This car doesn’t really need an introduction does it? It’s a car synonymous with raw power and true American grit, built in a time when car development was still very much alive and audacious new strides were being made to create the most outrageous machines. New words such as Muscle Car and Pony Car were being embedded on the public conscience, and the car that has been credited for starting the ball of everything that followed rolling is this, the Ford Mustang of 1968.
The origins of the Ford Mustang and indeed the Pony Car itself are owed largely to the Ford Company itself, with the original Pony Cars of the late 1950’s being the two seater Ford Thunderbird. A Pony Car, for all intents and purposes, is an affordable, compact, highly styled car with a sporty or performance orientated image, essentially a sports car that isn’t a sports car in the traditional sense, but looks like a sports car.
The Mustang development began in September 1962, and was designed by assistant general manager and chief engineer, Donald N. Frey. Previously, Frey had worked on a concept car known as the Mustang I, a mid-engined sports car similar to that of the early Italian supercars. Frey was tasked with redesigning the concept into a smaller car, and was given 5 goals to fulfill; seat four, have bucket seats and a floor mounted shifter, weigh no more than 2,500lbs and be no more than 180 inches in length, sell for less than $2,500, and have multiple power, comfort, and luxury options.
The Lincoln–Mercury design studio ultimately produced the winning design in the intramural contest, under Project Design Chief Joe Oros and his team of L. David Ash, Gale Halderman, and John Foster. To decrease development costs, the Mustang used chassis, suspension, and drivetrain components derived from the Ford Falcon and Fairlane. It used a unitized platform-type frame from the 1964 Falcon, and welded box-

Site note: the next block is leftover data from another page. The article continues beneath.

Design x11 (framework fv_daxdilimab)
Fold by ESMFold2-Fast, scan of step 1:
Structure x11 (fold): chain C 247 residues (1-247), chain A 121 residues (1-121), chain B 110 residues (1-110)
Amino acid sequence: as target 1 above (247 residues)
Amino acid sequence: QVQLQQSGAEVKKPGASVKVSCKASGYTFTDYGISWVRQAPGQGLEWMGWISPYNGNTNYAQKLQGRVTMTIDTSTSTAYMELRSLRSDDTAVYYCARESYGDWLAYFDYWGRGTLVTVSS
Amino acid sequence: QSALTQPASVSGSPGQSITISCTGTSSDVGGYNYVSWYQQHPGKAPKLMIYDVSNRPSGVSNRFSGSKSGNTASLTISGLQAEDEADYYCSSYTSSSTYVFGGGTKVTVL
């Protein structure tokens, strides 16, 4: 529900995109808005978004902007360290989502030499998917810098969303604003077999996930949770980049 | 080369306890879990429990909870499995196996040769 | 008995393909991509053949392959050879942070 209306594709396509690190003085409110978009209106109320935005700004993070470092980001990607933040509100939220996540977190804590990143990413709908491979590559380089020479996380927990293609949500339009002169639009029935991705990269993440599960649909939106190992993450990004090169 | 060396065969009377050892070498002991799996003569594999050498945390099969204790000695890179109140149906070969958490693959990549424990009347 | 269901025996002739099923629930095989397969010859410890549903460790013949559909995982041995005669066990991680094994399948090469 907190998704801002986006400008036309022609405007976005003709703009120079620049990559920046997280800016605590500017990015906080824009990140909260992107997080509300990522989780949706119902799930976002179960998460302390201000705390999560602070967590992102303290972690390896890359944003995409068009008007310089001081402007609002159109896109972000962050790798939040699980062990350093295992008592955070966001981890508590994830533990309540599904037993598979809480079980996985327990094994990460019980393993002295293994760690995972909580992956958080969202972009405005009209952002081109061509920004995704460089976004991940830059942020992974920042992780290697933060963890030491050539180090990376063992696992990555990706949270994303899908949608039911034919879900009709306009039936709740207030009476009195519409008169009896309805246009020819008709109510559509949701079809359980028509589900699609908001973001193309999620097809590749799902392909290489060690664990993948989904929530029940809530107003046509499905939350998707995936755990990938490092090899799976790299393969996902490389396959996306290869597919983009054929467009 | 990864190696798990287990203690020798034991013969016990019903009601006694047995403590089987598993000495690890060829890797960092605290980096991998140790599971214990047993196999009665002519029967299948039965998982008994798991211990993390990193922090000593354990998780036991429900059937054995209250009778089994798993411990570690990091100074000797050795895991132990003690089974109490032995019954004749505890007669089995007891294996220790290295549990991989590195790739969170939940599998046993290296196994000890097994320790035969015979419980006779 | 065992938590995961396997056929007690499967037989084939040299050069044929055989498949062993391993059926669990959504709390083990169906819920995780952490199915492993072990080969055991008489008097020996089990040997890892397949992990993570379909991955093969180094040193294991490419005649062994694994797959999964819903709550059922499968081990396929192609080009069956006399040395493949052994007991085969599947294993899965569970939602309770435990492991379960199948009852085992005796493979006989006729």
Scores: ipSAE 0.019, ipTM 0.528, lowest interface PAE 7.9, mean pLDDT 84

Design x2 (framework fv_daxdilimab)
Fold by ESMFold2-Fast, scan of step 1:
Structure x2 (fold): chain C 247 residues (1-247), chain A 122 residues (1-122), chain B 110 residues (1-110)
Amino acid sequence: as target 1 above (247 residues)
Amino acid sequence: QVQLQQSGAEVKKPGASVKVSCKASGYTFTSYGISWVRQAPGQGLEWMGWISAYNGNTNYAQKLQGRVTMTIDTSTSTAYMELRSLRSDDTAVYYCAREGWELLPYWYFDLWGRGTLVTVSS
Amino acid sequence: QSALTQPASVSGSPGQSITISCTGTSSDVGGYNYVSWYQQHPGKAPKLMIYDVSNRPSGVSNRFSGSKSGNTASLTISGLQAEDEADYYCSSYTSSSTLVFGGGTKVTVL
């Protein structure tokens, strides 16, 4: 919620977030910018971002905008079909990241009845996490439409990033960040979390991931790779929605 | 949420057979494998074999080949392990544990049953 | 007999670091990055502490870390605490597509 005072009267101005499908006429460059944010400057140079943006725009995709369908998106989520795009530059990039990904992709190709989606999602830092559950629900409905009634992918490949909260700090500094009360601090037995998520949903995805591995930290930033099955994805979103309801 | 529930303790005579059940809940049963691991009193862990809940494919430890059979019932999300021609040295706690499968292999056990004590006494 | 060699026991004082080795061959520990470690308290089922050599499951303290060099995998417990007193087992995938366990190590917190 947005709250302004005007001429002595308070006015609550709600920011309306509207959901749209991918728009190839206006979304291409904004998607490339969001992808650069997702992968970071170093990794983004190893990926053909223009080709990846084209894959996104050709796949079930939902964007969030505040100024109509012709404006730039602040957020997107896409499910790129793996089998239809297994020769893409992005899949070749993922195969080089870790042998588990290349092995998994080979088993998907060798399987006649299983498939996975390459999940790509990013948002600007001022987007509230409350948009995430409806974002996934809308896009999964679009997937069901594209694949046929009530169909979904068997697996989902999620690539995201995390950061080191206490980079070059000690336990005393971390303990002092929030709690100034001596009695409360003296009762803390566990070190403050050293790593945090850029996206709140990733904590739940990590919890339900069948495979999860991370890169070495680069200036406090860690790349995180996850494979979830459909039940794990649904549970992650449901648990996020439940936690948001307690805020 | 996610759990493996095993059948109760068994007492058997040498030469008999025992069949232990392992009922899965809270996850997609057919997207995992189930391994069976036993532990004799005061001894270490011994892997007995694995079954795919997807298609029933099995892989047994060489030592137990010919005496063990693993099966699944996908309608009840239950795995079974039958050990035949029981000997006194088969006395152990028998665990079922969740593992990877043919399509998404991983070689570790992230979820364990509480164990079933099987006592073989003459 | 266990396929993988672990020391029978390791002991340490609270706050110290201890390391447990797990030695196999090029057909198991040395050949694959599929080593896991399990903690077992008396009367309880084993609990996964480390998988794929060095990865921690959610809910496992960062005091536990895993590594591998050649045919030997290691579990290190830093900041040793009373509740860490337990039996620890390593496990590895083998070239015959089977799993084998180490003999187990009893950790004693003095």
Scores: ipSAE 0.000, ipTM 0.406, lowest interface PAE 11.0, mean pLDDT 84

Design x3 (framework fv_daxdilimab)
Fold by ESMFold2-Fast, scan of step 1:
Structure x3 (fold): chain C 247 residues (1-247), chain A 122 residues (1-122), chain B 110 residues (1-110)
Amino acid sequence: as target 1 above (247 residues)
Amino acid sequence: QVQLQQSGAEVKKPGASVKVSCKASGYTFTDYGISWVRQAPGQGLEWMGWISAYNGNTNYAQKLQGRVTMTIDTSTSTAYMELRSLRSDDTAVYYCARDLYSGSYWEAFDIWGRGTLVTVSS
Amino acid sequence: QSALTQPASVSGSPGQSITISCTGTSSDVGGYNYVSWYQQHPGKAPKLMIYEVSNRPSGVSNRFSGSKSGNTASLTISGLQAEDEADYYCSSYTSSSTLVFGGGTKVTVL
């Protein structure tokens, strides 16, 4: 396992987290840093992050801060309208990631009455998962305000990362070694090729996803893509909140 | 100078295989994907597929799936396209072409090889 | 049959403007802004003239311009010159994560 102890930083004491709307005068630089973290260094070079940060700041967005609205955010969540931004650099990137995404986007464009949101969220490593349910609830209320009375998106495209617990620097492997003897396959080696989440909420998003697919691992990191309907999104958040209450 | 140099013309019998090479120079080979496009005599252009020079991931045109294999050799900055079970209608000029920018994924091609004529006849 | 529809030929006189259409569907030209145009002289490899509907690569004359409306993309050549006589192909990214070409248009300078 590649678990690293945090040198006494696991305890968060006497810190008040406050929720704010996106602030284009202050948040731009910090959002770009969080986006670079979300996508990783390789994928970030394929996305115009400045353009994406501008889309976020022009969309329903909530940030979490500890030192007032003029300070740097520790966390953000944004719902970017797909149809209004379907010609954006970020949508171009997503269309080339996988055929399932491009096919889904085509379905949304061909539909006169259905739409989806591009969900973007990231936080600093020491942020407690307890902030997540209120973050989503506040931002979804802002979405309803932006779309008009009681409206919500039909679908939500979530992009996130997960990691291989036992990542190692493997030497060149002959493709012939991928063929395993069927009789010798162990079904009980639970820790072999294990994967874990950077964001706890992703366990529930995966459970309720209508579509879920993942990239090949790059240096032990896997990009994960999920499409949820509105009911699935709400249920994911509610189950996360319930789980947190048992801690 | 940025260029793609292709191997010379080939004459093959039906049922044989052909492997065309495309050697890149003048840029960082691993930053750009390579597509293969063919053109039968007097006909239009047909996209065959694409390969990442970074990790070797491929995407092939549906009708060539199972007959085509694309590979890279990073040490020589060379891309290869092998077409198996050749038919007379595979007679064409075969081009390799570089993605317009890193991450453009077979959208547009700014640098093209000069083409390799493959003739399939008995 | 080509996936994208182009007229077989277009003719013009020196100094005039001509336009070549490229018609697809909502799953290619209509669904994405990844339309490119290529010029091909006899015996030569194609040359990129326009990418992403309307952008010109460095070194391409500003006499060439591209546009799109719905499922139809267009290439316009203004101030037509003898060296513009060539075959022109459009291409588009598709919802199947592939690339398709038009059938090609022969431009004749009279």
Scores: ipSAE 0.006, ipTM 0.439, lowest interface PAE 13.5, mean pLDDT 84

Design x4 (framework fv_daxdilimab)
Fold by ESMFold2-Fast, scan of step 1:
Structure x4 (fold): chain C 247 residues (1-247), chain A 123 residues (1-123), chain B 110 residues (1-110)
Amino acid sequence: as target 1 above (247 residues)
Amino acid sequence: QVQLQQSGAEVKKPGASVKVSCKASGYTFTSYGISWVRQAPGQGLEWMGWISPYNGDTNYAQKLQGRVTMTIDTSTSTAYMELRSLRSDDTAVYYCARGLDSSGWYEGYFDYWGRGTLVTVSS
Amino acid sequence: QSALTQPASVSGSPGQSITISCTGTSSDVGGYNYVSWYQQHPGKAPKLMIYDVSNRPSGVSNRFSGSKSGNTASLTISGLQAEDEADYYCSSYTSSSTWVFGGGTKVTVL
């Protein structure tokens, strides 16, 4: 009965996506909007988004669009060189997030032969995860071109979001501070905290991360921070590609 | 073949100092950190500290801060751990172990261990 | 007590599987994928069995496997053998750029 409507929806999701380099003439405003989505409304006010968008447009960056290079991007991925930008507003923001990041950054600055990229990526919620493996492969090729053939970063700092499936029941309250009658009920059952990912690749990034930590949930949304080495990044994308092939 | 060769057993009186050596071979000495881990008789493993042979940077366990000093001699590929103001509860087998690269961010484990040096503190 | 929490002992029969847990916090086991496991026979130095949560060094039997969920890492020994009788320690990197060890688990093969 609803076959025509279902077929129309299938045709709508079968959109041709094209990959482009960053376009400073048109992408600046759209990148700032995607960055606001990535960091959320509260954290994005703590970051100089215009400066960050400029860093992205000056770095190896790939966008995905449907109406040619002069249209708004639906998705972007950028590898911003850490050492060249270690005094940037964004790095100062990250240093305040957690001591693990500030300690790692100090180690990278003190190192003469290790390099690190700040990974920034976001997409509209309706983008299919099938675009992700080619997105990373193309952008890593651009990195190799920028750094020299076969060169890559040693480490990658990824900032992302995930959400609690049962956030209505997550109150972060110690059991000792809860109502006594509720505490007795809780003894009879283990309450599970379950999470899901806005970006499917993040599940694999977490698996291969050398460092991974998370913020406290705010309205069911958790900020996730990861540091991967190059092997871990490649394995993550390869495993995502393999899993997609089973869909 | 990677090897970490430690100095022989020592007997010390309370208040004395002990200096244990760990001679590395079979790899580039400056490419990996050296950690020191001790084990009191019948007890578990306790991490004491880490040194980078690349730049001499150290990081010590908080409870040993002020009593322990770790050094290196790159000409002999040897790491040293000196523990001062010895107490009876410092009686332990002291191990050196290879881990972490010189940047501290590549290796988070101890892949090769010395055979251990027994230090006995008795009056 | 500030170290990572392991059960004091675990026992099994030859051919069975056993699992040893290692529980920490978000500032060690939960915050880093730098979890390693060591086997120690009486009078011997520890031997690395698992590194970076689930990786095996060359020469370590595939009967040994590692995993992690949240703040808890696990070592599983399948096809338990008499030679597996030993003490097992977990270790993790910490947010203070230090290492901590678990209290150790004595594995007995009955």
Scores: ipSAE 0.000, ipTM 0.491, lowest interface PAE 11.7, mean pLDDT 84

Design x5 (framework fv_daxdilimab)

section side rails, including welded crossmembers. Although hardtop Mustangs accounted for the highest sales, durability problems with the new frame led to the engineering of a convertible first, which ensured adequate stiffness. Overall length of the Mustang and Falcon was identical, although the Mustang’s wheelbase was slightly shorter. With an overall width of 68.2 inches, it was 2.4 inches narrower, yet the wheel track was nearly identical. Shipping weight, approximately 2,570lbs with the Straight-6 engine. A fully equipped V8 model weighed approximately 3,000lbs. Although most of the mechanical parts were from the Falcon, the Mustang’s body was completely different; sporting a shorter wheelbase, wider track, lower seating position and lower overall height. An industry first, the “torque box” was an innovative structural system that greatly stiffened the Mustang’s construction and helped contribute to better handling.
Finally, after a record 18 months of development, the car entered sales five months before schedule in April 1964. Cars were manufactured alongside 1964 Ford Falcons and 1964 Mercury Comets, the earliest Mustangs are widely referred to as the 1964½ model, and production was divided among the Ford factories at Dearborn, San Jose, Metuchen, Valencia and Mexico City. Entry-level models were produced with a 2.8L Straight-6 engine from the Falcon, and came at a respectable $2,368 (about $16,180 in 2015, the equivalent cost of a small family hatchback!). Several developments were quickly made to the car in 1965, with engines upgraded to 3.3L 120hp units, and the previous 4.3L V8 was replaced by a new 4.7L two-barrel carburettor unit as the base V8. This was later complimented by a 225hp four-barrel carbureted V8. The Mustang GT version was introduced as the “GT Equipment Package” and included a V8 engine (most often the 225hp), grille-mounted fog lamps, rocker panel stripes, and disc brakes. In the interior the GT option added a different instrument panel that included a speedometer, fuel gauge, temp. gauge, oil pressure gauge and ammeter in five round dials (the gauges were not marked with numbers, however.)